Advantageous developments of the device are possible. Thus, the coefficient of friction between the surface of the component and the inclined stopping face is increased in an especially favorable way by forming a profile on one of the two friction surfaces. If, for example, a saw-tooth-like profile is formed on at least one of the surfaces, the component can be moved radially towards the shaft with less force, but can only be moved back radially again with a considerably higher expenditure of force. As a result, this type of structured surface leads to the elastic element for displacing the component not being excessively stressed. Therefore, the elastic element can be displaced back radially over the entire service life of the device in order to eliminate the axial play that is occurring. Because of forming such a profile on the friction surface between the component and the stopping face, the angle of inclination of the stopping face can be selected to be greater, thereby making greater travel available to equalize the shaft longitudinal play. In a preferred embodiment, one of the two stopping faces or the component can feature a stair-step-like surface, in which the “stepping surfaces” are aligned to be approximately perpendicular to the longitudinal axis of the shaft. As a result, a restoring force of the component radially away from the shaft is practically completely prevented with the effect of a axial force from the shaft. This produces a situation where no shaft longitudinal play is permitted even in the case of extreme loads on the shaft.
If the inclined surface forms a cone so that a truncated cone surface area is produced, the shaft is supported on a radially symmetrical surface, whereby the shaft remains very precisely centered radially symmetrically even under load. The purpose of the cone-shaped surface is so that at least one component can be displaced simultaneously from all sides uniformly towards the shaft axis.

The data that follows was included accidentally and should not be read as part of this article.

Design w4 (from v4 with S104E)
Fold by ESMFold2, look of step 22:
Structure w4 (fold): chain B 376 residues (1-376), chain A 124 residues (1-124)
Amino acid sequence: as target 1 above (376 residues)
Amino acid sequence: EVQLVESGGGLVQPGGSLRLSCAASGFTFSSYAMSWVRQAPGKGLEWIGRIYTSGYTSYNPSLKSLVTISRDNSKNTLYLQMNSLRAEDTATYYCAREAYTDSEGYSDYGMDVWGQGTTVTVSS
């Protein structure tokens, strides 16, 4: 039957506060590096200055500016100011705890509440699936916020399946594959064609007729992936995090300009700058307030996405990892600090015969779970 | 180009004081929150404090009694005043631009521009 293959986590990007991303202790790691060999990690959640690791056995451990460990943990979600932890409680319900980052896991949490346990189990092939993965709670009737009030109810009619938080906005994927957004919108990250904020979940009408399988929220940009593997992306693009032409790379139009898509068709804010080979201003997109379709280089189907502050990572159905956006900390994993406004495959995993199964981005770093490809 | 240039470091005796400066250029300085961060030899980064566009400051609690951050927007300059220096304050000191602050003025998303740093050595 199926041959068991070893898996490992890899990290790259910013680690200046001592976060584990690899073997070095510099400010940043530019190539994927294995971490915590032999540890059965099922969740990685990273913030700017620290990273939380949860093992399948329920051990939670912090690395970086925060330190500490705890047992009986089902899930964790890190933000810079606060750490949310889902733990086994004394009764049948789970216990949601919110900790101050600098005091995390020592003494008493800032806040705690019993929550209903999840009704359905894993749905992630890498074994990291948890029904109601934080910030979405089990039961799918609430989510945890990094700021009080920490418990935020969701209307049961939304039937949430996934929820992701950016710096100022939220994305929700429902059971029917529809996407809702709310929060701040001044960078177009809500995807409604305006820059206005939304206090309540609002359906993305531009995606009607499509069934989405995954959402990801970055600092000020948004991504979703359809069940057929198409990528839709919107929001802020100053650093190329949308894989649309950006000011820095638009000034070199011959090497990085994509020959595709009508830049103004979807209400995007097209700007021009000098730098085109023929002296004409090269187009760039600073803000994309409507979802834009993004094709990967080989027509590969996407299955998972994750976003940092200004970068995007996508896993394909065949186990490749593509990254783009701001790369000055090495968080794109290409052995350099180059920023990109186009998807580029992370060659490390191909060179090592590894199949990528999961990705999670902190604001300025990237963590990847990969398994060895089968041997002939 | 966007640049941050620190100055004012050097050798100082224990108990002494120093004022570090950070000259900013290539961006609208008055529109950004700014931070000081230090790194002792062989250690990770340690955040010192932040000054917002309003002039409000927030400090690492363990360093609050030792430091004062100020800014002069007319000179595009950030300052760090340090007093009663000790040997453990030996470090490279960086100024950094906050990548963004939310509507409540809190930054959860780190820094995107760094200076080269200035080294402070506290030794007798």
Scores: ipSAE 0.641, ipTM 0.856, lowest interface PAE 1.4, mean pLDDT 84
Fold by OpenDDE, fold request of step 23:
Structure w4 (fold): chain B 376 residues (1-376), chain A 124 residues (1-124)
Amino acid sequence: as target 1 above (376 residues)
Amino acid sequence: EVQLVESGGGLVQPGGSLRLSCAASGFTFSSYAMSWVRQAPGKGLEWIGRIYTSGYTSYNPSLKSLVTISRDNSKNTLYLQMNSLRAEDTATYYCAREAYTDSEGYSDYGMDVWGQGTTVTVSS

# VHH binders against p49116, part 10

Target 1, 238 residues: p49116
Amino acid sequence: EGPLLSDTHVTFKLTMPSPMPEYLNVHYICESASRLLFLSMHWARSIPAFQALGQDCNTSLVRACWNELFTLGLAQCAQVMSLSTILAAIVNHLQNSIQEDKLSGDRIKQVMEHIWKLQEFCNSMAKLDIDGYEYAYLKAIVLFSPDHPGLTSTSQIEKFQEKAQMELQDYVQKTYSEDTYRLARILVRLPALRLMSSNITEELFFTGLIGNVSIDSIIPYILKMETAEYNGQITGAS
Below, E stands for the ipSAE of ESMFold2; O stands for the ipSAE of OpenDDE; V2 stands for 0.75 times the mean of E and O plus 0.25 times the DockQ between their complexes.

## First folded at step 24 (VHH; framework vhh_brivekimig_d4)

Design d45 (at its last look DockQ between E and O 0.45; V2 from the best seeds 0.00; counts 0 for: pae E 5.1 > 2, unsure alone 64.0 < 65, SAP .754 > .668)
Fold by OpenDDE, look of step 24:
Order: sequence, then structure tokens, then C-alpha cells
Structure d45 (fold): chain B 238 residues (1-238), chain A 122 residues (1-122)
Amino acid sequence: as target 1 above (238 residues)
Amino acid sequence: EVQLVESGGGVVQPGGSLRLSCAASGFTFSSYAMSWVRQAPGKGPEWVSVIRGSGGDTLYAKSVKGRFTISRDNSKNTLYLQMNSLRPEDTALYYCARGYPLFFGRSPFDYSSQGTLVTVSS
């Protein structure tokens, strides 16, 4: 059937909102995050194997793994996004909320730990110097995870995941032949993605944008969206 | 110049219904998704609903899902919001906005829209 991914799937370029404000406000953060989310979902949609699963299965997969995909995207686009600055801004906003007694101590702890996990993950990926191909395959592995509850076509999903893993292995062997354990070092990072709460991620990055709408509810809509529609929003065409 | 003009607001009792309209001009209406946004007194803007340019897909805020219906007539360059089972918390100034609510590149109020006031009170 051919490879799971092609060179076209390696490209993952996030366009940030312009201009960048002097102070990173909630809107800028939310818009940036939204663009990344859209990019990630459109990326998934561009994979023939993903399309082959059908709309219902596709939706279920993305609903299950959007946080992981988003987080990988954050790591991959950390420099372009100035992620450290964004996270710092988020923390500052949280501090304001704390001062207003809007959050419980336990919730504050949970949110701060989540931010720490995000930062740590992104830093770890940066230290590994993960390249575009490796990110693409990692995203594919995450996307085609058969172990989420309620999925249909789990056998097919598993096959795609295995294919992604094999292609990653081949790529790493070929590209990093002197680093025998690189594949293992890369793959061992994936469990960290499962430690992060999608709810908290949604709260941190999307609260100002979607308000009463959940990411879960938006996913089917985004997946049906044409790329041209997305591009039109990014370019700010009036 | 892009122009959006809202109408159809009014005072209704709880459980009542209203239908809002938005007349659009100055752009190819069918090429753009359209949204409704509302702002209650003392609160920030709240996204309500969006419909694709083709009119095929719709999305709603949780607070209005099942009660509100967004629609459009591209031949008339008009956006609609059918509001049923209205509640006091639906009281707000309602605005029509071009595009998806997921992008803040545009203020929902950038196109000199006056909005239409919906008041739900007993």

It is particularly favorable if one of the stopping faces is embodied as one part together with the component. As a result, no additional stopping elements are required, thereby reducing assembly expenses.
If the component features a U-shaped design, then the component can be used in an especially favorable way also for a plunging-through shaft. In this case, the component is not arranged on the front side of a shaft, but surrounds the shaft and is supported, e.g., on a collar that is manufactured on it. This type of U-shaped component is also advantageous for the application of a shaft, which is supported with a stopping sleeve, because the U-shaped component surrounds the stopping sleeve in order to reduce the structural length of the drive.
In a preferred embodiment, the component is embodied to be annular and radially elastically tensile. As a result, this component slides on the basis of its pre-stress into the gap between the two stopping faces so that no additional elastic element, which acts on the component with a displacement force, is required. If such a component that is embodied as an elastic ring element is coupled with a stair-step-shaped stopping face, which is embodied as a cone, then the spring ring contracts in order to again equalize the increased axial play from the signs of wear. In the process, it is not necessary for the elastic ring element to be supported on the housing.
In order to reduce the structural length of the gear drive unit, the component can feature two separate wedge surfaces, which are connected to one another via a surface that is arranged perpendicular to the axis of the shaft. In doing so, the wedge-shaped component can be displaced back radially against the shaft over the course of time, whereby the structural height of the overall drive device is reduced by reducing the overall height of the component. In the process, the axial forces of the shaft are favorably absorbed very uniformly over a large diameter of the stopping face.
The axial force generating device in accordance with the invention can be arranged on both the front side or on a collar of the shaft, thereby guaranteeing a high variance for different designs of the gear drive unit.